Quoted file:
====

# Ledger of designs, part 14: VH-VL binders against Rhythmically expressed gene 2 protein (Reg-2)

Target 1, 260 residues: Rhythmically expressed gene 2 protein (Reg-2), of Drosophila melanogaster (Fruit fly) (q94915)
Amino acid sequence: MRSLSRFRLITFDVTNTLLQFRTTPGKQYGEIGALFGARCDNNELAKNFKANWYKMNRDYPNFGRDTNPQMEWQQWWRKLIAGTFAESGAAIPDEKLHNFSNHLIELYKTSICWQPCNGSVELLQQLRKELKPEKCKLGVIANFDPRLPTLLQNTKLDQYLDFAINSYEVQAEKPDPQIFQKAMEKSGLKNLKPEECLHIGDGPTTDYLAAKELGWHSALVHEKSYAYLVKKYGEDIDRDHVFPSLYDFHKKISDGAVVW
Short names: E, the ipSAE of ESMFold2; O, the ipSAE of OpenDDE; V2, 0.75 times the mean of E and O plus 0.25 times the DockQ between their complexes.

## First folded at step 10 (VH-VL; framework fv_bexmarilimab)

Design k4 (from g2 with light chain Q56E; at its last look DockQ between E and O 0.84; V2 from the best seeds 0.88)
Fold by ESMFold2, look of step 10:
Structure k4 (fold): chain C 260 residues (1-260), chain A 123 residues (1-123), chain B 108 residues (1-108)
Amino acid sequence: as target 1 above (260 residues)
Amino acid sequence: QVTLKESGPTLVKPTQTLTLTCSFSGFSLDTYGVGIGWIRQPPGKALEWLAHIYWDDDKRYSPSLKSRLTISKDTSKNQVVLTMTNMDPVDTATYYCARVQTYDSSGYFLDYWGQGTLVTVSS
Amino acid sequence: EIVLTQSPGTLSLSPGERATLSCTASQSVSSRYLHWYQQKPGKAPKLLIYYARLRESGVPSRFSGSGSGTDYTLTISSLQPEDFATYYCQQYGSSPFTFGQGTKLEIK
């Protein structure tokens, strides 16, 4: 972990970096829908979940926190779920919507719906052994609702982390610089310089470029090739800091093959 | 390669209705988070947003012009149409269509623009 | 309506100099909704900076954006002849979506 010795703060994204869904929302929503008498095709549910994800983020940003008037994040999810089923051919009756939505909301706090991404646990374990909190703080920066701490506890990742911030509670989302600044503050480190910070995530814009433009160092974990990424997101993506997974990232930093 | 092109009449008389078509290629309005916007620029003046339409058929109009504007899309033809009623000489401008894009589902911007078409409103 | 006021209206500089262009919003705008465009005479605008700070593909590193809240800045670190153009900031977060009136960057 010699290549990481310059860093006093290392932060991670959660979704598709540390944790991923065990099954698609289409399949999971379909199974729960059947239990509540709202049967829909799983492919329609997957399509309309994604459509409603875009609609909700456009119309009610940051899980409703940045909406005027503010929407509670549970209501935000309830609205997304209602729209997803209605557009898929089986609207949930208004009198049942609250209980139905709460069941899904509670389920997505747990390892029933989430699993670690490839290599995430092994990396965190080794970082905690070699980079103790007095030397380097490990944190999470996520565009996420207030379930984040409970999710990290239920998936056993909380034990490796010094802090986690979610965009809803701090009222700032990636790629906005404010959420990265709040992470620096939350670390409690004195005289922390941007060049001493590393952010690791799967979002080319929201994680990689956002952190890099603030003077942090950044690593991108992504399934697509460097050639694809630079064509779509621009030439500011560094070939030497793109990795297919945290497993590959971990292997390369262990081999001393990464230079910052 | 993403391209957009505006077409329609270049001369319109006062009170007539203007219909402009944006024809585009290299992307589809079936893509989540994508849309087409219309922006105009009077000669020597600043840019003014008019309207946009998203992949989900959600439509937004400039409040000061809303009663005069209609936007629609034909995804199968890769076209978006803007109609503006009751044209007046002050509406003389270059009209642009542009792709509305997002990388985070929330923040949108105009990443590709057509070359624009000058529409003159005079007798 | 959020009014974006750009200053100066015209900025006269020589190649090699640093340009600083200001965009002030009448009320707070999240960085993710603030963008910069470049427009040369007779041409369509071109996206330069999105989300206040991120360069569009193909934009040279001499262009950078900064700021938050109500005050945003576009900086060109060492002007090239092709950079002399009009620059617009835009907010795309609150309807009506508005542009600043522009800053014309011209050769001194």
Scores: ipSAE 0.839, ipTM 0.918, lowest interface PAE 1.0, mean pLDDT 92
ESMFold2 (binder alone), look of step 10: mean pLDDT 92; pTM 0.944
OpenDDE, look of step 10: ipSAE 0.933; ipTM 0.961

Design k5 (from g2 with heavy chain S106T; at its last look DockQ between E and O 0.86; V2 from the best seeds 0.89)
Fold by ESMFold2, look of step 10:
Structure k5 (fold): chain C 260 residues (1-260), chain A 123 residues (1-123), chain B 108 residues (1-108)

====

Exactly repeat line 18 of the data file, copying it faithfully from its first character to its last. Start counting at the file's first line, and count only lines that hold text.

Structure k5 (fold): chain C 260 residues (1-260), chain A 123 residues (1-123), chain B 108 residues (1-108)